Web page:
One of the 5th-grade Virginia science standards is all about geology. Some of the geology lessons included as part of this unit are—
- plate tectonics
- the rock cycle
- weathering, erosion, and deposition
The first time I ever had to teach this geology SOL, I thought it was going to be the most boring science unit of the school year. How could teaching about rocks possibly be fun? But, I sure was wrong! Geology quickly became one of my favorite science SOLs to teach. In this blog post, I’ll share some of my favorite geology lessons to bring rocks, plate movements, and fossils to life in your classroom.
Easy Rock Cycle Model
One of the reasons I quickly fell in love with teaching geology to upper elementary students is because there are so many low-prep experiments and models that make the science concepts easy to understand. Many of the geology experiments and models I use require few materials and little prep time, but they do an excellent job of teaching the science SOL.
For example, you can model the rock cycle with just three Starburst candies and access to a microwave. I think it works best when each of the Starburst candies are a different color.
- Sedimentary Rock: Rip or cut the Starburst candies into small pieces. Stick the small pieces together, forming a small ball.
- Metamorphic Rock: Put the small ball between your hands. Use heat and pressure from your hands to roll the pieces together or flatten the ball.
- Igneous Rock: Put the Starburst candy in the microwave for a few seconds. The candy will melt into a liquid and harden.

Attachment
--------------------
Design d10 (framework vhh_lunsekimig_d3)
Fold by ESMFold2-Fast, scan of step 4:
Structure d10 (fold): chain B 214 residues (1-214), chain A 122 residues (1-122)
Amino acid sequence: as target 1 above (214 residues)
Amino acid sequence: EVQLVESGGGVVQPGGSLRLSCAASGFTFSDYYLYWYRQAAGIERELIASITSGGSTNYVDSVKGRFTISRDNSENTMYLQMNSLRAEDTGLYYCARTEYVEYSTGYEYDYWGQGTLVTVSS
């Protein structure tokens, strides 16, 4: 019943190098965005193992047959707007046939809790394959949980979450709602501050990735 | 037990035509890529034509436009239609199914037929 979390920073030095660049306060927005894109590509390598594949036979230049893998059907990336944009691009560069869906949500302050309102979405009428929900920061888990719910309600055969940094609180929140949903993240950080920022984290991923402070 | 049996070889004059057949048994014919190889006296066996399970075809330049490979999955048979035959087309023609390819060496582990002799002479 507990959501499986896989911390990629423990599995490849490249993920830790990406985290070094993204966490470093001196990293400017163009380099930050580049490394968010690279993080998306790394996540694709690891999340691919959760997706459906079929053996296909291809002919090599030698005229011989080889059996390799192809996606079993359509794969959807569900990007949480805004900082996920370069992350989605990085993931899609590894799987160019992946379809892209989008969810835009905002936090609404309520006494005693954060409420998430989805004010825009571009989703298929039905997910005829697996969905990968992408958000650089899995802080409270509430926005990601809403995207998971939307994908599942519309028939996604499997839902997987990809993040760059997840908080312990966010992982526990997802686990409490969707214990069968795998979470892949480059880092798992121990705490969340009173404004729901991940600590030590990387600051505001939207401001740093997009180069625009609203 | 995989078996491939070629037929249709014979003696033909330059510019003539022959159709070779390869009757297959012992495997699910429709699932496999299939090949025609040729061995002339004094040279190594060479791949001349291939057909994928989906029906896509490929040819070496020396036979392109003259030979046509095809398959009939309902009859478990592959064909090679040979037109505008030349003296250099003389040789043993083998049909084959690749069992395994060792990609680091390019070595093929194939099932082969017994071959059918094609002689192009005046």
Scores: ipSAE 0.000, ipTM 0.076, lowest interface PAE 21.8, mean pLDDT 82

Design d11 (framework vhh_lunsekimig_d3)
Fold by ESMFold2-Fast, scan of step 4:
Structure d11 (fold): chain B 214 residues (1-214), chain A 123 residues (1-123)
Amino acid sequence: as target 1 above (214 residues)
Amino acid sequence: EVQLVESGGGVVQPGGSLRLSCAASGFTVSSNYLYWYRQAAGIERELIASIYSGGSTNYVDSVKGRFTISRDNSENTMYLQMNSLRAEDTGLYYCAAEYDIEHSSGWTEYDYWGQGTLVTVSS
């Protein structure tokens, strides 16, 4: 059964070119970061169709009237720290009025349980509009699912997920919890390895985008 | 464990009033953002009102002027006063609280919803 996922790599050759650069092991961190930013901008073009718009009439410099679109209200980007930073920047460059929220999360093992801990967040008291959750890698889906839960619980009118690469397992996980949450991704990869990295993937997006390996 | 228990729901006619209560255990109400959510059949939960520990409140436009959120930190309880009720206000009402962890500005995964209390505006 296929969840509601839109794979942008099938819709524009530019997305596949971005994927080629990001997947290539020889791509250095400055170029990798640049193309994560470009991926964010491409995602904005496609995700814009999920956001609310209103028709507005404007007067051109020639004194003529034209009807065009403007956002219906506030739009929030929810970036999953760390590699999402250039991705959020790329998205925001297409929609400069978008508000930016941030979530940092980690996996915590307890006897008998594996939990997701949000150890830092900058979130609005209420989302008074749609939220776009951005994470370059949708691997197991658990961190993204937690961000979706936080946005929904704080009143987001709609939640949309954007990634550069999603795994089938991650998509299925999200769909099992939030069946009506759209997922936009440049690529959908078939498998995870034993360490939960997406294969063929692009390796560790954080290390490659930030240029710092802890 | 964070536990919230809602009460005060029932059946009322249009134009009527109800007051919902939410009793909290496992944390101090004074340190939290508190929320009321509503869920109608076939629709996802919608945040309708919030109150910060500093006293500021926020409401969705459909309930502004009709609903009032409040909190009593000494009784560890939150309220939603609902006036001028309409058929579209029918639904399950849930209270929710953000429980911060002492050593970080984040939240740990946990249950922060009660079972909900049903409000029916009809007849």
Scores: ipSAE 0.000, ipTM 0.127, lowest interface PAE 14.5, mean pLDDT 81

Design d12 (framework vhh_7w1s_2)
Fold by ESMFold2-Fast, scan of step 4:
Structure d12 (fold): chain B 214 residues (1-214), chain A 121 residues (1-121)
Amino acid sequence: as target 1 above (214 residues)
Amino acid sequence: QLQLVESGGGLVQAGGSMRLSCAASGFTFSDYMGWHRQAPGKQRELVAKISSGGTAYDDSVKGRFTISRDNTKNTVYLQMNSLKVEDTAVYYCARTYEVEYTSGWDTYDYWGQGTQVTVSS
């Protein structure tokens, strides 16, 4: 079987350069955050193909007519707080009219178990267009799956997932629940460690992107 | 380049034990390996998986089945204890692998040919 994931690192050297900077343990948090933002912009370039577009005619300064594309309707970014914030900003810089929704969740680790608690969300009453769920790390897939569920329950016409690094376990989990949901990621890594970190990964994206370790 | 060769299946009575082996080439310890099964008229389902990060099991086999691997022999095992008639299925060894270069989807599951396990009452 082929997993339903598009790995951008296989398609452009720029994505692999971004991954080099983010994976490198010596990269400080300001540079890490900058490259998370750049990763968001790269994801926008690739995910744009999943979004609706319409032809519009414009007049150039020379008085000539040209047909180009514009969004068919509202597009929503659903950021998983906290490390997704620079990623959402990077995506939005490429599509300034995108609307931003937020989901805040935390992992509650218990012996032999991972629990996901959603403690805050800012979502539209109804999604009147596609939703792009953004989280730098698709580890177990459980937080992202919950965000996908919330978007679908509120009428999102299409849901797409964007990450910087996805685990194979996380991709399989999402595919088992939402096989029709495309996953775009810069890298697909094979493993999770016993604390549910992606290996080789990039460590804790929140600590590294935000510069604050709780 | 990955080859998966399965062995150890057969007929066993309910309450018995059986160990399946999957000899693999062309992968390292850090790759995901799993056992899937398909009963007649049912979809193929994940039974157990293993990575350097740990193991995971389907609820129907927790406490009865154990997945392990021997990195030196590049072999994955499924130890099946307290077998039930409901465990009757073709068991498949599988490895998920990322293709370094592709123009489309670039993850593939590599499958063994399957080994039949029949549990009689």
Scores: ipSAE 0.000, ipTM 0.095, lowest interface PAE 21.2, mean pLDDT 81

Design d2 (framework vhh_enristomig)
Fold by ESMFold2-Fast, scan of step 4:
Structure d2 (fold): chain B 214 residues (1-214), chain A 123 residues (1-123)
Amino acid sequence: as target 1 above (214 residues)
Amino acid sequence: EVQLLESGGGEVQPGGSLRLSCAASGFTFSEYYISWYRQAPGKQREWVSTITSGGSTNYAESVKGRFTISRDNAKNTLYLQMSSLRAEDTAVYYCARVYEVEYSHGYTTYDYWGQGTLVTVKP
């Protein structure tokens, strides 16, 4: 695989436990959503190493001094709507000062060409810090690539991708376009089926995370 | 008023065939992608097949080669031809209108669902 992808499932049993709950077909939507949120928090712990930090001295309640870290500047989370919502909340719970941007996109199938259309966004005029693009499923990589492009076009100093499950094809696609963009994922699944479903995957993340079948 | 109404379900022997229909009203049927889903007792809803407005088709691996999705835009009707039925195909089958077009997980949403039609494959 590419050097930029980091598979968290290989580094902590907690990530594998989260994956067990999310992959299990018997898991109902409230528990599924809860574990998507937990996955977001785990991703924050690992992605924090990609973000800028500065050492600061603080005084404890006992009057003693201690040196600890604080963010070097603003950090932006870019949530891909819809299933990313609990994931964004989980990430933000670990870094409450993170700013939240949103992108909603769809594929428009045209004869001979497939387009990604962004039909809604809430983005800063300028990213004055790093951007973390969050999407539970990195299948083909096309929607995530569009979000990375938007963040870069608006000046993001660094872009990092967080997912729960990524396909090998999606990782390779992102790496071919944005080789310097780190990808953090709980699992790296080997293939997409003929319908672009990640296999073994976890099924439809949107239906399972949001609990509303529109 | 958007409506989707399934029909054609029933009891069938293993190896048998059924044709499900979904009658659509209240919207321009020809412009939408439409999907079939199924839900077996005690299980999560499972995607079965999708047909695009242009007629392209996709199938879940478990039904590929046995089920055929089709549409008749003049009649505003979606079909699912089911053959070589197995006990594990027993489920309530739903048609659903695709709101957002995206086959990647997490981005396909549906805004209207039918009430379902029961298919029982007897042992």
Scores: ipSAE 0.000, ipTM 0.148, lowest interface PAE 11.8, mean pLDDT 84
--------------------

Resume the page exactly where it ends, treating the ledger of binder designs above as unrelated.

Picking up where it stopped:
You can watch the entire process in this short video:
This geology experiment and many others are included in my detailed geology unit plans.
Easy Plate Tectonics Models
The rock cycle is not the only geology lesson that is easy and fun for students to model. There are also several fun ways to model plate movements and plate tectonics.
One of the science SOLs requires students to explain how Earth’s internal energy causes the movement of material within the Earth. The best way to model this concept is with a boiling pot of water and a few puzzle pieces.
- Bring a pot of water to a boil.
- As you wait for the water to boil, put a few puzzle pieces together.
- When the water comes to a rolling boil, place the puzzle pieces on top of the water.
- Discuss what happens.
Students should observe that thermal energy causes the water to boil and move. As the water boils, it breaks the puzzle into pieces and the pieces spread out. This concept can easily be related to how energy from the Earth causes plates to move.
Convergent, divergent, and transform boundaries are also part of the geology lessons included with the 5th-grade science SOLs.
The best way to model these plate movements is with graham crackers and frosting. The graham crackers represent Earth’s plates and the frosting represents magma and materials within the Earth.
- Put a large dab of frosting on a paper plate or paper towel.
- Gently, place two graham crackers on top of the frosting. The graham crackers should be side-by-side.
- Instruct students to model each type of plate movement with the graham crackers. Discuss what happens to graham crackers and frosting during each movement.
Students should relate each movement to its effects. For example, by pushing the graham crackers together (convergent boundary), the graham crackers can overlap. This can be related to how mountains form.
More Easy Geology Experiments
The models I’ve listed above are just a few easy ways to model geology concepts in the classroom. There are so many more experiments that you can incorporate into your geology lessons to illustrate the rock cycle, weathering, plate movements, and fossils.